All is quiet on the farm. I just harvested the last of the tomatoes–man, they were ugly but oh so tasty. I turned them into some yummy ketchup by cooking them with molasses and vinegar and mustard seeds all the rainy day. Tomorrow I’m going to plant the last of the fall starts–broccoli, kale, cauliflower; and some fava bean seeds and call it a day. Bring on the rain! This time of year is a good time to look back and reflect on what worked/what needs further development. Here’s my list…and plans for next year:
Drip irrigation. Finally, finally, I took the plunge and installed a drip irrigation system. Of course after I hooked it up, I wondered why I hadn’t done it before. It actually took a visitor on the farm tour–a young lady who was a school garden teacher–who said, “You know, things would be growing better if you had a drip system.” Girl, you were right. Thanks for the nudge. It cost me about $400 and I installed it myself. So far, especially through the hot streak in October, the drip system has earned its keep. Everything next to an emitter line thrived. The citrus trees each got their own line and even the blueberries, notorious water hogs were happy. I saw the chickens drinking from the emitter line, too, which was an unexpected bonus. I think I always resisted a drip system because of all that plastic. But from what I’ve heard/seen, the lines can last many many years without breaking down.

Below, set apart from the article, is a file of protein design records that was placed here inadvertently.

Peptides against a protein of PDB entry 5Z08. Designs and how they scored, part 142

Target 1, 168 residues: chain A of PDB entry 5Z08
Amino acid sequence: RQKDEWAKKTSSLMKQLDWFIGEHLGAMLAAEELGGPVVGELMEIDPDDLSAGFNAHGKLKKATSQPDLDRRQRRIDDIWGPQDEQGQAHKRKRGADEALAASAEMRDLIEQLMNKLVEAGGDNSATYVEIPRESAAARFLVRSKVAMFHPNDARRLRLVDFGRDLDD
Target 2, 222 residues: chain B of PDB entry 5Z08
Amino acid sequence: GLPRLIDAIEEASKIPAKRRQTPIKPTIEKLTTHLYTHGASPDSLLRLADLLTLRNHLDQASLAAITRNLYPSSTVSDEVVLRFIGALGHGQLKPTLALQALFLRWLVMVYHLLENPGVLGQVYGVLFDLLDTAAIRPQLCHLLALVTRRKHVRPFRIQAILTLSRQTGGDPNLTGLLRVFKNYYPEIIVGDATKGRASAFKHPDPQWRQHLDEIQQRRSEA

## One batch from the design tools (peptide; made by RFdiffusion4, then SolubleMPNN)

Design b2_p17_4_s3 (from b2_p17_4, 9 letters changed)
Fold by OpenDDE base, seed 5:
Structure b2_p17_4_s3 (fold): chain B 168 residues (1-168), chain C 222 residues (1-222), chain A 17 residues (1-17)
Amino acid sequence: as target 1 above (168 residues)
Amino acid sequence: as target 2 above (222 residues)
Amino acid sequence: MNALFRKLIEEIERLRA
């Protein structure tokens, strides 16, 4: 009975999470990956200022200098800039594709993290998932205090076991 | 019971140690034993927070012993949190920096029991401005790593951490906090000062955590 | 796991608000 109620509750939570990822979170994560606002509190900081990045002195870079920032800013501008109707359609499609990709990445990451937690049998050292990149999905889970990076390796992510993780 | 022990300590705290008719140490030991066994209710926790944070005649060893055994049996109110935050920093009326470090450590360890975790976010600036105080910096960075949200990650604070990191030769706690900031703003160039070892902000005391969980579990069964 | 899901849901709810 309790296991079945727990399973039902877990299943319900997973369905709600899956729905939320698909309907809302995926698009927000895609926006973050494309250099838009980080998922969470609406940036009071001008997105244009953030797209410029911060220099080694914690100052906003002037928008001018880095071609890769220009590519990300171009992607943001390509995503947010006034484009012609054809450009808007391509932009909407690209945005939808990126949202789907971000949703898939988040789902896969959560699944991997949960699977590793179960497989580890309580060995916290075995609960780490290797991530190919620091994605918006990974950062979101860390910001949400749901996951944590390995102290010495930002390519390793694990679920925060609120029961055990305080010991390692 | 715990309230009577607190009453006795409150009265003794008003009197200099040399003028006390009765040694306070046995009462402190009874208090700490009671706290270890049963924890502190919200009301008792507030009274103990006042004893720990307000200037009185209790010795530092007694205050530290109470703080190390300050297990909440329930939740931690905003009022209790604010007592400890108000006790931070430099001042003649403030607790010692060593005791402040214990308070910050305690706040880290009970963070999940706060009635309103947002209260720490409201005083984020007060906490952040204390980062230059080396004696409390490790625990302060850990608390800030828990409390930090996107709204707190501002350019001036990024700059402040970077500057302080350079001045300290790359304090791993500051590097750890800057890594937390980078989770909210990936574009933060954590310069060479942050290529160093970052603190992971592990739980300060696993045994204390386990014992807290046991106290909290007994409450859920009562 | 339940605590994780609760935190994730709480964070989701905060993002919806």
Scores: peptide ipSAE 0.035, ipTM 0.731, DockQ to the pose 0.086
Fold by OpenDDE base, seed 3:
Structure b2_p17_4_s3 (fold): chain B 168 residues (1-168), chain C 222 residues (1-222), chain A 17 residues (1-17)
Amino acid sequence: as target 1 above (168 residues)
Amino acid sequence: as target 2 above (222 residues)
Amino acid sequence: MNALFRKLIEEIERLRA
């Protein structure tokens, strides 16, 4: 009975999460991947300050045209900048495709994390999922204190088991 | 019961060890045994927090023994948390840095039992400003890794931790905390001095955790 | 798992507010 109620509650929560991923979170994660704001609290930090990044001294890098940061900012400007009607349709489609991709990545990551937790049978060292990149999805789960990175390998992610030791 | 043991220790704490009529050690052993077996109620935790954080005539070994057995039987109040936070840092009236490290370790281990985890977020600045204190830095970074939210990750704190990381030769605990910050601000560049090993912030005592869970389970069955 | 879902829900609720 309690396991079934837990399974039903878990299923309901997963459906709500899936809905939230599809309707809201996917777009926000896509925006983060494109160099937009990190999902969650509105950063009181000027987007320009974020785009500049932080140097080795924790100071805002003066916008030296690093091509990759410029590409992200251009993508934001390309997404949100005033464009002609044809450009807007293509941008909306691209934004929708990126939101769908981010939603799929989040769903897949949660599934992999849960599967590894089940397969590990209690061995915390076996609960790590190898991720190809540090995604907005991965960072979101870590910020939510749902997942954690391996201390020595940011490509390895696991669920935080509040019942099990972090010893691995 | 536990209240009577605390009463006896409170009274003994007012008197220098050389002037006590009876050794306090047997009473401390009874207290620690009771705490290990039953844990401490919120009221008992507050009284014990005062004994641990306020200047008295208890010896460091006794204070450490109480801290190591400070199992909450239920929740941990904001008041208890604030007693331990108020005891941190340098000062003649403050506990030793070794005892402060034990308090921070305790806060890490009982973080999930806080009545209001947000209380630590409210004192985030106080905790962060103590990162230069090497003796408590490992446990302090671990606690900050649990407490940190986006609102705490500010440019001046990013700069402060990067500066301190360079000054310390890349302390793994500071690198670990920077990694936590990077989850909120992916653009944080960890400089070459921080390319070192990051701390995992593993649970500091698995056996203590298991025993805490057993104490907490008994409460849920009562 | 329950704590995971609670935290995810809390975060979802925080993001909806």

Chicken Pull-It Shut Door. Lord, I am a lazy urban farmer! Besides my new fangled drip system, I have a chicken door that closes at night and opens in the morning. I love it! The chickens love it.
Chickens. I’ll say it again: chickens are the best weeders! Remember that unsightly patch of bermuda grass that had taken over the garden by the MLK street side fence? I sheet mulched it but it kept coming back. Welp, I moved the chicken coop over yonder and lo and behold: no much bermuda grass. Those girls are ruthless grass eaters.
Fig tree. My enormous white fig tree. We got some really uneven ripening and the tree has gotten freaking huge. Gotta hack it back. Chickens do like to sit under it–but what am I, doing everything for the chickens? (As it turns out: yes).
Passion Fruit. So many flowers, so little fruit. There’s this hairy white stuff growing on the vines. Could that be a factor? This was its first year and the few fruits we did get were yummy. Won’t get rid of the vine because it is so cool, spreading really far along the fence and um, the chickens like to eat the leaves…
OK, now onto the next phase of GT Farm…
Goals 2016 (hoping for 50% of these to actually happen but it’s good to dream)
1. Giant rain catchment tank. Like 5000 gallons. Plumbed from my neighbors roof. Gotta catch all that rain.
2. Break up the rest of the concrete. And install into more organized raised beds. Easy for harvesting.
3. Circular hang space/gazebo. Thinking a circle of fruit trees, seating area, vines growing all over the place. Maybe a guest yurt can go there in the summer months?
4. More flowers. I’m becoming an old lady! I want a cutting garden.
5. Nut trees? I’m taking a class through UC Davis extension all about fruits and nuts so will keep you posted.
Hope you all have a great holiday–see you in January